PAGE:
A proposal that would let voters legalize sports betting to help fund local schools and infrastructure is among a dozen education-related bills filed in the first week of Tennessee’s 2019 legislative session.

The bill, sponsored by Rep. Rick Staples of Knoxville and Sen. Raumesh Akbari of Memphis, would impose a 10 percent tax on such wagers if voters approve it for their communities. Of that revenue, local governments would get 30 percent to help pay for education and infrastructure needs, while another 30 percent would go to community and technology colleges to fund equipment and capital expenses. The rest would go to the state’s general fund.

“We are giving away money that could go toward education in Tennessee to Arkansas, Mississippi, and Kentucky,” said Akbari, a Democrat, explaining her co-sponsorship of the bill.

Especially in Memphis, where gambling is legal across several borders, revenue from sports betting “could have a tremendous impact on our infrastructure development and our education and capital improvements,” she continued.

Sen. Brian Kelsey, a Republican from Germantown, is working on similar legislation.

Sports betting received a boost in December when Tennessee Attorney General Herbert Slatery issued an opinion saying the legislature “may legalize the contest solely through legislative action without a constitutional amendment,” as long as the wagering is based on skill and not predominantly on chance.

“We are not talking about high school betting,” Akbari told Chalkbeat. “We’re talking about college, professional, and fantasy sports. … We just have to make sure it’s tight enough so that it’s not opening Tennessee up to having casinos everywhere and gambling in places where people don’t feel is appropriate.”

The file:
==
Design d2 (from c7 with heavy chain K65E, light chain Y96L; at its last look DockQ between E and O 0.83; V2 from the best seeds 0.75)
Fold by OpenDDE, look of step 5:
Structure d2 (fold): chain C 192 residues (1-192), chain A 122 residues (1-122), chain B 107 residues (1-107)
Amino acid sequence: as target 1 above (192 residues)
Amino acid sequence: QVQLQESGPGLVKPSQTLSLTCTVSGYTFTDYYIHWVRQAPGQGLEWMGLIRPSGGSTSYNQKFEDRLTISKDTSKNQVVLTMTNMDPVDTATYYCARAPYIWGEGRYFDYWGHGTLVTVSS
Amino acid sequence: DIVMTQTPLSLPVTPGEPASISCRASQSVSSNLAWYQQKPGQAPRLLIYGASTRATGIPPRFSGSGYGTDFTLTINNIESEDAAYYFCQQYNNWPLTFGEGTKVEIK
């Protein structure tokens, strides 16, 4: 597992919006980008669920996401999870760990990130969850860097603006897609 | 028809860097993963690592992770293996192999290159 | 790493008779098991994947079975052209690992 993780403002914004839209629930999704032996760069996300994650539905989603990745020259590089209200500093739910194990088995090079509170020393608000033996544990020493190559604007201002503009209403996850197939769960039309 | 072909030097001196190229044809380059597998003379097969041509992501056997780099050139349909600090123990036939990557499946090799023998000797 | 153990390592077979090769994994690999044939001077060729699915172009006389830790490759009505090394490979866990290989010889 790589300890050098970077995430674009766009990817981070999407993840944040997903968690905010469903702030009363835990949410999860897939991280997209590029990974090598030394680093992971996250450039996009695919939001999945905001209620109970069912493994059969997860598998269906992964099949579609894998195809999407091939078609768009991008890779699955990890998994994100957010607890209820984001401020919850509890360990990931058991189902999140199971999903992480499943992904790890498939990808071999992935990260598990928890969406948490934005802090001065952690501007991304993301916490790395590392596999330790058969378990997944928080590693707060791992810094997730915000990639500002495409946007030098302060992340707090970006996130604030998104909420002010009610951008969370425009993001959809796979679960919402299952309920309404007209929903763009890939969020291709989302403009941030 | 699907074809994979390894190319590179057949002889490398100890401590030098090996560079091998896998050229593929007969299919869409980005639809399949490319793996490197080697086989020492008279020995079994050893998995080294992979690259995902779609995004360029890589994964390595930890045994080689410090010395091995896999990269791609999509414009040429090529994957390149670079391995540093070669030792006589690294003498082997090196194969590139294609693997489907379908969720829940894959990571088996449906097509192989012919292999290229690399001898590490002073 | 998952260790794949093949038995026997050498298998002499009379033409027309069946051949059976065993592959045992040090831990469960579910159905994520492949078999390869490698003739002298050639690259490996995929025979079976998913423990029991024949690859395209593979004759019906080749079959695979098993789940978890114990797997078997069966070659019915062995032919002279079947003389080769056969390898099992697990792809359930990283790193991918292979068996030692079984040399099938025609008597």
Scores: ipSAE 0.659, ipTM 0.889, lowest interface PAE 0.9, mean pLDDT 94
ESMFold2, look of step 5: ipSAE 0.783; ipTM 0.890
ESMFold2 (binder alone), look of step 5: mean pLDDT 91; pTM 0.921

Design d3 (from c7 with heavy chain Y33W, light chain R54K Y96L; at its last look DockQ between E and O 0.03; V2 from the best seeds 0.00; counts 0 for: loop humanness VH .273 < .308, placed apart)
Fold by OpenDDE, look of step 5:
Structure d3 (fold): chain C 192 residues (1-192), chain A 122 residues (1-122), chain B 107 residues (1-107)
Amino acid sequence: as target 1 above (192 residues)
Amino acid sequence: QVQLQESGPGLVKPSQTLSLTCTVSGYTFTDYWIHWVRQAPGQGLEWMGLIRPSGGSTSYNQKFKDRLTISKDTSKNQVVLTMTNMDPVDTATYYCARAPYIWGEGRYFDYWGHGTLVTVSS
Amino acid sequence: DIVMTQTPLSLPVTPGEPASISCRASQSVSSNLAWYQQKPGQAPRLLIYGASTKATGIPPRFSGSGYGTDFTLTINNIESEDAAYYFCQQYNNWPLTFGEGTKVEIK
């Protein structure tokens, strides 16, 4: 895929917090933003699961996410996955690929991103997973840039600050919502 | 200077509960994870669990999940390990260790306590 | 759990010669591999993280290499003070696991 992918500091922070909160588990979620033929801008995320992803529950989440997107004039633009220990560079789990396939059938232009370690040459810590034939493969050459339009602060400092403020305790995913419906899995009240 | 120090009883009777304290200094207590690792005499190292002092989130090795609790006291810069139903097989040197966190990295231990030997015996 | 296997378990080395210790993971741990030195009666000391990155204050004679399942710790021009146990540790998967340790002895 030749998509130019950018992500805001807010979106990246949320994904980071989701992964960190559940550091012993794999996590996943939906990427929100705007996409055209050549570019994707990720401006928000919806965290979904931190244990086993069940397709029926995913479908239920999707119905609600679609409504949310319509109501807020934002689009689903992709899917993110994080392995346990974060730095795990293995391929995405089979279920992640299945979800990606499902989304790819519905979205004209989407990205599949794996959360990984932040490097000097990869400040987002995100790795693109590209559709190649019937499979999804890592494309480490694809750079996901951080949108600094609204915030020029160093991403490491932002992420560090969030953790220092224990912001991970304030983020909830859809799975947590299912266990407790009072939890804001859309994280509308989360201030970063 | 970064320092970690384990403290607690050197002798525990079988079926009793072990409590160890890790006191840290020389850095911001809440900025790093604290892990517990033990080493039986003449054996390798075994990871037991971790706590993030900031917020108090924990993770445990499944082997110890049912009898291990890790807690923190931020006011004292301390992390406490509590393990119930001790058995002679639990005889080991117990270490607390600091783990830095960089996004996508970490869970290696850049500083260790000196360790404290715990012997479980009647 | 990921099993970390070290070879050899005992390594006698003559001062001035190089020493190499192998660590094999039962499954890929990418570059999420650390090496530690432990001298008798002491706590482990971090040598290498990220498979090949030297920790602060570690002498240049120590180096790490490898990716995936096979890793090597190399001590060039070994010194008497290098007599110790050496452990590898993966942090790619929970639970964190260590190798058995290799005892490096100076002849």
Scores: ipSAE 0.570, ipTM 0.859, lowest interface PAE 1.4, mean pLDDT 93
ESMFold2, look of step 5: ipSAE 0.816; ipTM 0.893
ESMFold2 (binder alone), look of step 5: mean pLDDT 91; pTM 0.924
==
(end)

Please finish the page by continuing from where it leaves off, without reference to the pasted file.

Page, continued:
Akbari said discussion on the proposal is in its infancy, but added: “We all know that our schools need additional funding. We have a backlog of capital improvement needs.”

In other legislation filed this week, here are some bills that caught our eye.

HB0018, the first voucher-related bill of the year, sponsored by Rep. Jay Reedy, R-Erin

Reedy wants the state to expand eligibility for its voucher-like program for students with certain disabilities. The 3-year-old Individualized Education Account program provides up to $6,000 annually to their families to pay for educational services if they waive their federal right to a “free and appropriate” public education. Currently, families can apply only if their student is enrolled in public schools. Reedy wants students who are already in private or home schools to be eligible to participate.

SB0019, on voting to retain locally appointed school superintendents, by Sen. Dolores Gresham, R-Somerville

The bill would let city or county governing bodies require an election to retain a local school superintendent. It also would prohibit a school board from extending a superintendent’s contract if the majority of voters oppose retention.

“It speaks to local control,” Gresham said. “For as long as I’ve been in the legislature, people have brought bills to elect superintendents. I don’t believe in that, but this is an option for local governments, and we’ll see where it takes us.”

HB0019, on local school board eligibility, by Rep. Jay Reedy, R-Erin

The proposal would disqualify relatives of a school superintendent, school board member, or central office staff from serving on a local school board.  

You can follow education bills as they are filed here.